On the first season of Rutherford Falls, the titular small town is embroiled in controversy when the local government decides to relocate a statue honoring the colonial founder of where they call home. An ancestor of the founder, Nathan Rutherford, fights to keep the monument in its rightful place citing tradition and history. This puts him at odds with his best friend, Reagan Wells, a member of the Minishonka Nation who originally inhabited the lands where the town sits. Tomorrow, the series returns once again to address complicated sociocultural issues utilizing a character driven comedy.
The first noticeable aspect of season two is the growth of its main cast. After arriving back into town, Nathan acknowledges his own privilege and makes a concerted effort to be more mindful and sensitive to others. There is a less cringey feel to him as he doesn’t have the entitlement, regardless of how well meaning, that he had previously. With the less selfish attitude, it allows his friendship to Reagan really flourish and feel mutual. The pair’s connection is endearing now that Nathan is overcoming his white fragility.
Reagan herself becomes more assertive in what she wants and continues her efforts to better her people based off of her experiences. Meanwhile, Terry serves a contrast to Reagan through his approach of improving the lives of the tribe. His main concern is still acquiring wealth and power, but we see a more multifaceted character this season.
Starting with the first episode of Rutherford Falls, he exhibits a more personable and human side during his birthday celebration. Terry is also not averse to learning new things when he sees the potential in them and proves he can think outside the box. Michael Greyeyes is exceptional in the role. The highlight is a moving speech while interviewing a candidate for Reagan where he captures the frustration towards people wrongly occupying indigenous spaces. It is filled with so much passion yet delivered calmly and sternly, and proves how hardcore Greyeyes can be.
Bobbie provides youthful energy and has their own new challenge to face. They exhibit so much charisma connecting with people in their own way. In addition, like any series in their sophomore season, the show plays with group dynamics creating different pairings even including the casino employees, Wayne and Sally. It’s very effective and results in good comedy.
Rutherford Falls’ storylines cover cultural issues including appropriation and insensitive portrayals. Although through a Native American lens, other people of color can relate. There is even more universality as it addresses government bureaucracy and inherent sexism within our systems. It approaches the humor in a smart way with an awareness of the silliness of the situations and being in on the joke. But it does still keep it real with some of the outcomes of the biggest offenders not quite receiving their comeuppance.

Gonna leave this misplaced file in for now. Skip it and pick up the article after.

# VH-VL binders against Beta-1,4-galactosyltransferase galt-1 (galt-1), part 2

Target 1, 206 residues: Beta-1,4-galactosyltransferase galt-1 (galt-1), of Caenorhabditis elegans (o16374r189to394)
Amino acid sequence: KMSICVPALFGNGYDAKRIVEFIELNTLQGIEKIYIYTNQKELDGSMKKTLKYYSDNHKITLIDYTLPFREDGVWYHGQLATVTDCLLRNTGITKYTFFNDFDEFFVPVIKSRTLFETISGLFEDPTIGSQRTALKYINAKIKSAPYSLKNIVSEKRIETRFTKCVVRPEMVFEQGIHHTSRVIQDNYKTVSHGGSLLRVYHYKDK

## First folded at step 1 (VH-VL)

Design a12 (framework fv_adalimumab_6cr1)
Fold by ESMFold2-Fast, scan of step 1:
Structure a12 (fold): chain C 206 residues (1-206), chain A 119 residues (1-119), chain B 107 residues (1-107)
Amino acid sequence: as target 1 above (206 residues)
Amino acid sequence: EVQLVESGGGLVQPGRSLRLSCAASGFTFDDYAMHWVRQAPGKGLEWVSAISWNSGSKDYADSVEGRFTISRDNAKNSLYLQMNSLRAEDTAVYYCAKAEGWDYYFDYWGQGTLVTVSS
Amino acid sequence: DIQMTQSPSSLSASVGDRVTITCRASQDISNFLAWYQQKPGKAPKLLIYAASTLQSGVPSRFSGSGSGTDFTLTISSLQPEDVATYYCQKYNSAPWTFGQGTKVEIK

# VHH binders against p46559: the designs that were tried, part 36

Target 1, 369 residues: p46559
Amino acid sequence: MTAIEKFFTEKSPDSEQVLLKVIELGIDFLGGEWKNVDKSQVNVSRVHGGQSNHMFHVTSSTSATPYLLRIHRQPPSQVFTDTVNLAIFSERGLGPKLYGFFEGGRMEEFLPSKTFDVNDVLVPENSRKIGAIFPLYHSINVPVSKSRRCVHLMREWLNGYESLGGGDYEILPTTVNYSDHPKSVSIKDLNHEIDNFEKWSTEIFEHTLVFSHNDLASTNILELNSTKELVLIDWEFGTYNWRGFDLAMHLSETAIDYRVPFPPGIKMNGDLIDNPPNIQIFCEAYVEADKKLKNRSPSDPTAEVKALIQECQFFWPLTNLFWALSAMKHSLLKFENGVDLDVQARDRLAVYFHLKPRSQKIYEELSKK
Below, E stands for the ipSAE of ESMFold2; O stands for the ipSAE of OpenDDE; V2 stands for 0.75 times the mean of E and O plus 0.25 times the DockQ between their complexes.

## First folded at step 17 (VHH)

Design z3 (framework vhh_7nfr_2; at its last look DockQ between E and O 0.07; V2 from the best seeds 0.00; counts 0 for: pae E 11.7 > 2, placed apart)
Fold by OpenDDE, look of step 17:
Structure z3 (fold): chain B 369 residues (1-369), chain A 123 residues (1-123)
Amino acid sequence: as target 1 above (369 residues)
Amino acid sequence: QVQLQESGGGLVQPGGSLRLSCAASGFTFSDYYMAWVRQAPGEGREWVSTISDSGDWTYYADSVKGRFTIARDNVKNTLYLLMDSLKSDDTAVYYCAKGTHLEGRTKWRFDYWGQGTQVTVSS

The season long narratives are interesting and inject a little drama. A new antagonist is introduced, Feather Day, who doesn’t agree with Terry’s approach for the Minishonka. Furthermore, we explore the relationship between Nathan and Mayor Chisenhall. It’s a cute little romance that isn’t without its own complications. The people really make the series and the small-town feel accentuates how even if there are differences of opinion, people can come together when needed, instilling a sense of community. The plot can also keep you on your toes. While things are being set up going one way, sometimes it zags in the other in intriguing and ultimately satisfying ways once they become fully developed.
The biggest gripe of this season of Rutherford Falls is the finale. Despite establishing conflicts and directions to pursue in the future, how Nathan’s journey ends leaves a sour taste in your mouth. The writing and Ed Helms’ portrayal do an admirable job restoring the character’s image and displaying his maturation. However, his poor decisions seem out of character and negate most of the growth we’ve seen.
Season two continues the sharp commentary on relevant sociocultural topics through the use of clever writing and humor. Though ultimately, it’s the amiable cast of characters that inhabit the town that provide the warmth and heart and make you invested in the show.
The second season of Rutherford Falls will be released June 16, on Peacock.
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